# Understanding F# Tuples

Here, in this article we are going to explore the fundamentals of F# tuples and show you how to create, access, and match patterns on them.

Furthermore, we are going to discuss some of the common use cases for F# tuples, such as expressing complex data structures and returning multiple values from a function.

## F# Tuples

In F#, a tuple is an ordered sequence of elements of different types. Tuples are immutable, meaning that their values cannot be changed once they are created.

F# Tuples are a convenient way to group multiple values together, especially when those values have a natural relationship to each other.

For example, a tuple might represent a person’s name and age, or a point on a two-dimensional plane.

(Michael”, “Clarke”, 41) is an example of a 3-tuple consisting of two string names and an integer name. As you can see, it has the type (string string int).

Tuple could be two or more of the same or different type

Below are some examples to give you a better idea of what F# tuples are:

```// Tuple of three integers.
( 1, 2, 5 )

// Pair of strings.
( "John", "Alexander" )

// Tuple of unknown types.
( x, y )

// Tuple that has mixed types.
( "Micheal", 16.0, 5)

// Tuple of integer expressions.
( x / 2, y * 3)```

## F# Tuple Example

This is the basic example of creating a tuple for the user and printing its data:

#### Example:

let user (x, y , z) = printfn "Name: %s, \nAge: %d,\nIs Employed: %b" x y z let usr = user("Ben", 22, true) The output will be: Name: Ben, Age: 22, Is Employed: true

The output will be:

```Name: Ben,
Age: 22,
Is Employed: true```

## Three Numbers Average

In the example below, you will find an average function that takes a tuple of three values as input:

#### Example:

let calAverage (m, r, x) = let sum = m + r + x sum / 3.0 let avg:float = calAverage (7.1, 2.8, 3.4) printfn "Average of three numbers are: %f" avg

The output of the above example is as follows:

`Average of three numbers are: 4.433333`

## Accessing Individual Tuple Members

By using pattern matching, each member of the tuple could be assessed separately and then printed using the appropriate pattern.

Below is an example that illustrated the concept about the accessing of individual tuple members:

#### Example:

let display tuple = match tuple with | (m, r, x) -> printfn "User Info: \n%A – %A – %A" m r x display ("Micheal Clarke", "Australia", 41 )
This is what we will get as an output:
```User Info:
Micheal Clarke - Australia - 41
```

The first two items of a two-tuple are returned by the built-in function fst and snd which are available to the programmer.

Using the following example, we can illustrate the concept in more detail.

#### Example:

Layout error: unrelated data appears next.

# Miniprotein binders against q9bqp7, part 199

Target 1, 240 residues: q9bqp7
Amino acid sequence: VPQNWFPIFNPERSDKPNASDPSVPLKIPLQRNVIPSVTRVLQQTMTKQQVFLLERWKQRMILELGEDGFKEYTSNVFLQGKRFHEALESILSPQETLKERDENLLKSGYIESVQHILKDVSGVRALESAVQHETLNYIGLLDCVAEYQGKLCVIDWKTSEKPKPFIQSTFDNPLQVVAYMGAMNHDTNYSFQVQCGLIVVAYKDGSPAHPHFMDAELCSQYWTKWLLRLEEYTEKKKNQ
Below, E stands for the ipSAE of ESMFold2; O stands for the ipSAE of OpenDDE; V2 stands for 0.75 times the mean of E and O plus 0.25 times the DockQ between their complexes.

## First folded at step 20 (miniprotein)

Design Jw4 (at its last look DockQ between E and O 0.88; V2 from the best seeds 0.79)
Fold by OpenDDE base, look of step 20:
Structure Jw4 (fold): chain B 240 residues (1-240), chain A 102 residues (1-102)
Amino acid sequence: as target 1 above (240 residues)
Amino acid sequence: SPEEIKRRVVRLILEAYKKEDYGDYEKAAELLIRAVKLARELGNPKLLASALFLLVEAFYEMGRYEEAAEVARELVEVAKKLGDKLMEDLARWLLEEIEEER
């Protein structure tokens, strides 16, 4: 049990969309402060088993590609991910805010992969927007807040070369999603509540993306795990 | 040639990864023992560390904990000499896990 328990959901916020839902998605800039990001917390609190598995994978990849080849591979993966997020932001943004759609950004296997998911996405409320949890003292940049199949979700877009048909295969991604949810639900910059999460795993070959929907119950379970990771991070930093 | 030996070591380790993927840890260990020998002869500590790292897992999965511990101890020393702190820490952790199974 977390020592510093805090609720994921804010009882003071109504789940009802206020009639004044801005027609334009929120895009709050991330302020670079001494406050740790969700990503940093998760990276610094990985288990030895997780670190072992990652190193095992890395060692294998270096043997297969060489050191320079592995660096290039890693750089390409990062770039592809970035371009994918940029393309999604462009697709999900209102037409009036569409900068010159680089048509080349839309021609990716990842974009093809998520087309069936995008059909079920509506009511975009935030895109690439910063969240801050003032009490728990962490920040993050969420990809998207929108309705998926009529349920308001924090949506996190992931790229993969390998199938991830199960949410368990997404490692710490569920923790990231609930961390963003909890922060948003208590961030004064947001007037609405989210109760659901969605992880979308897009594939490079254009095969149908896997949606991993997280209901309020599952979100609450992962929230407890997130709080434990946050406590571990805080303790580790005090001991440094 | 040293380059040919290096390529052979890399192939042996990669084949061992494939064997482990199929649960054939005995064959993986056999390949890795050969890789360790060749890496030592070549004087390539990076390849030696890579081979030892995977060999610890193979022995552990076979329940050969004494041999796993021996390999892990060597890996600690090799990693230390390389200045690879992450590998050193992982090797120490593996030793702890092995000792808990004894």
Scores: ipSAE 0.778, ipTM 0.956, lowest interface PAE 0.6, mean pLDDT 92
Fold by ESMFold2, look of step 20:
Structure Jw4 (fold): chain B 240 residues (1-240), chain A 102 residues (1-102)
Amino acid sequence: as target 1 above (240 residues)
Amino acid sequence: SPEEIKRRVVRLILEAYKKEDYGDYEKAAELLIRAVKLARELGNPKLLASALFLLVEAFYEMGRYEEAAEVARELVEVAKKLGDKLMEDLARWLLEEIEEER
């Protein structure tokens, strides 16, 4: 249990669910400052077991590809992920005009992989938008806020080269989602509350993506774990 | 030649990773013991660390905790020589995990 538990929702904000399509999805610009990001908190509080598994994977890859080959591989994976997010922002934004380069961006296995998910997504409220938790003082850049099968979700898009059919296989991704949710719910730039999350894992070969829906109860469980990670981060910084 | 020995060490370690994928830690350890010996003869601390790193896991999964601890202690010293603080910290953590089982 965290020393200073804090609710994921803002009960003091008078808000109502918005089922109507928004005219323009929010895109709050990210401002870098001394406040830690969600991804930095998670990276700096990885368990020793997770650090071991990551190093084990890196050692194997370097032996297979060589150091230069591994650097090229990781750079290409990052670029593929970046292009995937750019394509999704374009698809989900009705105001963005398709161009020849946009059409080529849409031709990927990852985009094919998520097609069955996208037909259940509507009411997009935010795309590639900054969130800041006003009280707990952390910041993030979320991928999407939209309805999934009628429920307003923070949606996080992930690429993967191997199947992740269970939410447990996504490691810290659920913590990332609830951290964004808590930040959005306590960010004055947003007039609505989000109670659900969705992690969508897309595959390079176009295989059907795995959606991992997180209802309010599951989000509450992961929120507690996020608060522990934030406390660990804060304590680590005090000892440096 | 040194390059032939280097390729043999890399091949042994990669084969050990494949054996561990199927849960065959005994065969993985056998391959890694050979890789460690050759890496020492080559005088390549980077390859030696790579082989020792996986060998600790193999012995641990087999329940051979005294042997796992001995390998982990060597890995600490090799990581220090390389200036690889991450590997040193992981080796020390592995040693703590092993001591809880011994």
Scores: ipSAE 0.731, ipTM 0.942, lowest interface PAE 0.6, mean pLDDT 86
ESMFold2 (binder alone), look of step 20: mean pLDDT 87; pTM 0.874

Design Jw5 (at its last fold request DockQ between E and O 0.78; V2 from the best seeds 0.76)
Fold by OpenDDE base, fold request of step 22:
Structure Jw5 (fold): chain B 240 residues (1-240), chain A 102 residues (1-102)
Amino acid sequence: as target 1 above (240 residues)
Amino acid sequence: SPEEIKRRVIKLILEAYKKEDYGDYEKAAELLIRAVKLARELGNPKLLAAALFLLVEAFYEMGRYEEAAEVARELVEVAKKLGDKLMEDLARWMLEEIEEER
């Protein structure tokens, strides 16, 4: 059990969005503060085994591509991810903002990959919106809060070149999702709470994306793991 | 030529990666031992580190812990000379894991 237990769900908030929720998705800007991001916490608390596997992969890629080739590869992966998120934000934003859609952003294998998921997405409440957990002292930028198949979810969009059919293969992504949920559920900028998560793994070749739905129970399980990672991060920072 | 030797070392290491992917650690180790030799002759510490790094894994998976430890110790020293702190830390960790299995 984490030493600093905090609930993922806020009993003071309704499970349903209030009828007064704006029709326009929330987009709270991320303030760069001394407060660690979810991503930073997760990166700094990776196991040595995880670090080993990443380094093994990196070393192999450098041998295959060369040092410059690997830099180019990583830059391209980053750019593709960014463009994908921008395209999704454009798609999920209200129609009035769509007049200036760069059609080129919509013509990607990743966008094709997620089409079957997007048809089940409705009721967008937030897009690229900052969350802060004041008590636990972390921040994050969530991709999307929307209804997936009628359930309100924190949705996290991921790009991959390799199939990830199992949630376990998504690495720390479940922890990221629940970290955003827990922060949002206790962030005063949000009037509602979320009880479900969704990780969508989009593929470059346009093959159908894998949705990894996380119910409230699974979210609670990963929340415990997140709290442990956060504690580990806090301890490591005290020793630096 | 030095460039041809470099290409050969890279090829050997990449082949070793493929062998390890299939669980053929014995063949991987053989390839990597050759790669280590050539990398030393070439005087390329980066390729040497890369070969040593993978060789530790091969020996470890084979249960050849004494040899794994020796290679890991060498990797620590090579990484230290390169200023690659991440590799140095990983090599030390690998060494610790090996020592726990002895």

let tuple1 = ("Sunflower", "Rose") printfn "First member: %A" (fst tuple1) printfn "Second member: %A" (snd tuple1) let tuple2 = ("Monica", "Ross") printfn "\nFirst member: %A" (fst tuple2) printfn "Second member: %A" (snd tuple2) let tuple3 = ("Arsenal", "Liverpool") printfn "\nFirst Name: %A" (fst tuple3) printfn "Second Name: %A" (snd tuple3)

By using fst and snd we print out the first and second members of three F# tuples as follows:

```First member: Sunflower
Second member: Rose

First member: Monica
Second member: Ross

First Name: Arsenal
Second Name: Liverpool
```

Individual access using the let keyword to specify each tuple value into a different variable:

#### Example:

let cricketer = ("Micheal", "Clarke", 41, "Australian Cricketer") let firstname, lastname, age, country = cricketer printfn "Firstname is: %s" firstname printfn "Lastname is: %s" lastname printfn "Age is: %d" age printfn "%s" country

The output of the above code is:

```Firstname is: Micheal
Lastname is: Clarke
Age is: 41
Australian Cricketer```

### Example Explanation

This code is written in F# language and demonstrates tuple destructuring.

A tuple is a data structure that contains a fixed number of elements, each of which can have a different type. In this code, a tuple named “cricketer” is defined with four elements: “Micheal” as the first name, “Clarke” as the last name, 41 as the age, and “Australian Cricketer” as the country.

The next line of code uses tuple destructuring to extract individual values from the tuple and assign them to separate variables. The variables are declared using a comma-separated list, and their values are obtained from the tuple.

Finally, the values of the individual variables are printed to the console using the printfn function. The first and second printfn statements print the cricketer’s first and last name respectively. The third printfn statement prints the cricketer’s age, and the fourth printfn statement prints the country of the cricketer.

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